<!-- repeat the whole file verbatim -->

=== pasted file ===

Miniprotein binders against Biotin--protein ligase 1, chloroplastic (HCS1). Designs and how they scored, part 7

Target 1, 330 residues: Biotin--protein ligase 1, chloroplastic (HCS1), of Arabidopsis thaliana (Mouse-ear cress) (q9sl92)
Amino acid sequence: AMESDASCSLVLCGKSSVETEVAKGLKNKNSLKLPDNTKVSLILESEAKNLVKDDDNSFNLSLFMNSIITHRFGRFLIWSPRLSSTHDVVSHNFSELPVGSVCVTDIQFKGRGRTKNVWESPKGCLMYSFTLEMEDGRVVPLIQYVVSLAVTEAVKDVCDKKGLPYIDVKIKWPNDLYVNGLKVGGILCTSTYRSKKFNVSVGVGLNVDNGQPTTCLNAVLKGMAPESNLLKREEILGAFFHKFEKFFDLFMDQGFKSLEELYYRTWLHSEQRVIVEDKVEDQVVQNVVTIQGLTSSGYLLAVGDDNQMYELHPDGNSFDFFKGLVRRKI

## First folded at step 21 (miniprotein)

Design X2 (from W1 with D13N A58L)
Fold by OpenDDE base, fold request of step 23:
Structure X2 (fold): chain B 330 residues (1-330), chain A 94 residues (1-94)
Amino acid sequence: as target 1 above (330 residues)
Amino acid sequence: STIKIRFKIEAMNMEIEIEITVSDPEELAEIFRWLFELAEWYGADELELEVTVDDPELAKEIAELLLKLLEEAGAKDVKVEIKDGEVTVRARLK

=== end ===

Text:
Miniprotein binders against Biotin--protein ligase 1, chloroplastic (HCS1). Designs and how they scored, part 7

Target 1, 330 residues: Biotin--protein ligase 1, chloroplastic (HCS1), of Arabidopsis thaliana (Mouse-ear cress) (q9sl92)
Amino acid sequence: AMESDASCSLVLCGKSSVETEVAKGLKNKNSLKLPDNTKVSLILESEAKNLVKDDDNSFNLSLFMNSIITHRFGRFLIWSPRLSSTHDVVSHNFSELPVGSVCVTDIQFKGRGRTKNVWESPKGCLMYSFTLEMEDGRVVPLIQYVVSLAVTEAVKDVCDKKGLPYIDVKIKWPNDLYVNGLKVGGILCTSTYRSKKFNVSVGVGLNVDNGQPTTCLNAVLKGMAPESNLLKREEILGAFFHKFEKFFDLFMDQGFKSLEELYYRTWLHSEQRVIVEDKVEDQVVQNVVTIQGLTSSGYLLAVGDDNQMYELHPDGNSFDFFKGLVRRKI

## First folded at step 21 (miniprotein)

Design X2 (from W1 with D13N A58L)
Fold by OpenDDE base, fold request of step 23:
Structure X2 (fold): chain B 330 residues (1-330), chain A 94 residues (1-94)
Amino acid sequence: as target 1 above (330 residues)
Amino acid sequence: STIKIRFKIEAMNMEIEIEITVSDPEELAEIFRWLFELAEWYGADELELEVTVDDPELAKEIAELLLKLLEEAGAKDVKVEIKDGEVTVRARLK